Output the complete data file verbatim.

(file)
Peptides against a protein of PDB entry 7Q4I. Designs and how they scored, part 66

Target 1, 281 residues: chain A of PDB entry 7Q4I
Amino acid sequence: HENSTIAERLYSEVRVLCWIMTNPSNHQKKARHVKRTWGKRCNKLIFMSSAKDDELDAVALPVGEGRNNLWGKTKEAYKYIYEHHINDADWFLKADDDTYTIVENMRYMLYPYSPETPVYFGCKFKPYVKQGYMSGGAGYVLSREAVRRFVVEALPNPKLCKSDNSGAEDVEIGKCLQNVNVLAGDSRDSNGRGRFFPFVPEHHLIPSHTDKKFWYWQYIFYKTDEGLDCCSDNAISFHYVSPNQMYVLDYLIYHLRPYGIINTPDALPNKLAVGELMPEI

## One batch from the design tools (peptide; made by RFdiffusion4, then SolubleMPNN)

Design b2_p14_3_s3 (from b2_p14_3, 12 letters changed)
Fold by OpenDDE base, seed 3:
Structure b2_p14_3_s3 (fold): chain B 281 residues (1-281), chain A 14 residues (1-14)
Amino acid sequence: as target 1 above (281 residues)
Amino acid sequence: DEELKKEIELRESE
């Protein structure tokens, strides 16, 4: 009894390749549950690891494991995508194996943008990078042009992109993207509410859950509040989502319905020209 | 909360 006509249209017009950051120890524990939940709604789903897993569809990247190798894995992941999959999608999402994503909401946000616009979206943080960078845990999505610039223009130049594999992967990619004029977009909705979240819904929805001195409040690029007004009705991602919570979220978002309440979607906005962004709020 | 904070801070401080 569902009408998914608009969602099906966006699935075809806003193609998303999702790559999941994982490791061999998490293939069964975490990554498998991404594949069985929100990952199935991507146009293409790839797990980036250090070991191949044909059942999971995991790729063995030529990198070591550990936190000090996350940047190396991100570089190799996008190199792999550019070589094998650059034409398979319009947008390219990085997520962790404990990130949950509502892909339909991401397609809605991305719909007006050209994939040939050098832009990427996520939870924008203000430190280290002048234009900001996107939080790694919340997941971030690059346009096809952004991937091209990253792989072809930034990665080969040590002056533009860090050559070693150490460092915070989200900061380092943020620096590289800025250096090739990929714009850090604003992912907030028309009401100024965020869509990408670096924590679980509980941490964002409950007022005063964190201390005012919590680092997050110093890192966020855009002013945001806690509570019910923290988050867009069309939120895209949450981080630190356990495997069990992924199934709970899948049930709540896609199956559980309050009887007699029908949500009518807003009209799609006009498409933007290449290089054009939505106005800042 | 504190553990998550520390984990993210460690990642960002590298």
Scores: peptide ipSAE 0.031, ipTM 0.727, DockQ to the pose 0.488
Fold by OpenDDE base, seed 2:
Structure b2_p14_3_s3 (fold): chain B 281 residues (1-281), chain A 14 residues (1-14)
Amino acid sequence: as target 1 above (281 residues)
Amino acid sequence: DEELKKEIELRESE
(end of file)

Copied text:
Peptides against a protein of PDB entry 7Q4I. Designs and how they scored, part 66

Target 1, 281 residues: chain A of PDB entry 7Q4I
Amino acid sequence: HENSTIAERLYSEVRVLCWIMTNPSNHQKKARHVKRTWGKRCNKLIFMSSAKDDELDAVALPVGEGRNNLWGKTKEAYKYIYEHHINDADWFLKADDDTYTIVENMRYMLYPYSPETPVYFGCKFKPYVKQGYMSGGAGYVLSREAVRRFVVEALPNPKLCKSDNSGAEDVEIGKCLQNVNVLAGDSRDSNGRGRFFPFVPEHHLIPSHTDKKFWYWQYIFYKTDEGLDCCSDNAISFHYVSPNQMYVLDYLIYHLRPYGIINTPDALPNKLAVGELMPEI

## One batch from the design tools (peptide; made by RFdiffusion4, then SolubleMPNN)

Design b2_p14_3_s3 (from b2_p14_3, 12 letters changed)
Fold by OpenDDE base, seed 3:
Structure b2_p14_3_s3 (fold): chain B 281 residues (1-281), chain A 14 residues (1-14)
Amino acid sequence: as target 1 above (281 residues)
Amino acid sequence: DEELKKEIELRESE
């Protein structure tokens, strides 16, 4: 009894390749549950690891494991995508194996943008990078042009992109993207509410859950509040989502319905020209 | 909360 006509249209017009950051120890524990939940709604789903897993569809990247190798894995992941999959999608999402994503909401946000616009979206943080960078845990999505610039223009130049594999992967990619004029977009909705979240819904929805001195409040690029007004009705991602919570979220978002309440979607906005962004709020 | 904070801070401080 569902009408998914608009969602099906966006699935075809806003193609998303999702790559999941994982490791061999998490293939069964975490990554498998991404594949069985929100990952199935991507146009293409790839797990980036250090070991191949044909059942999971995991790729063995030529990198070591550990936190000090996350940047190396991100570089190799996008190199792999550019070589094998650059034409398979319009947008390219990085997520962790404990990130949950509502892909339909991401397609809605991305719909007006050209994939040939050098832009990427996520939870924008203000430190280290002048234009900001996107939080790694919340997941971030690059346009096809952004991937091209990253792989072809930034990665080969040590002056533009860090050559070693150490460092915070989200900061380092943020620096590289800025250096090739990929714009850090604003992912907030028309009401100024965020869509990408670096924590679980509980941490964002409950007022005063964190201390005012919590680092997050110093890192966020855009002013945001806690509570019910923290988050867009069309939120895209949450981080630190356990495997069990992924199934709970899948049930709540896609199956559980309050009887007699029908949500009518807003009209799609006009498409933007290449290089054009939505106005800042 | 504190553990998550520390984990993210460690990642960002590298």
Scores: peptide ipSAE 0.031, ipTM 0.727, DockQ to the pose 0.488
Fold by OpenDDE base, seed 2:
Structure b2_p14_3_s3 (fold): chain B 281 residues (1-281), chain A 14 residues (1-14)
Amino acid sequence: as target 1 above (281 residues)
Amino acid sequence: DEELKKEIELRESE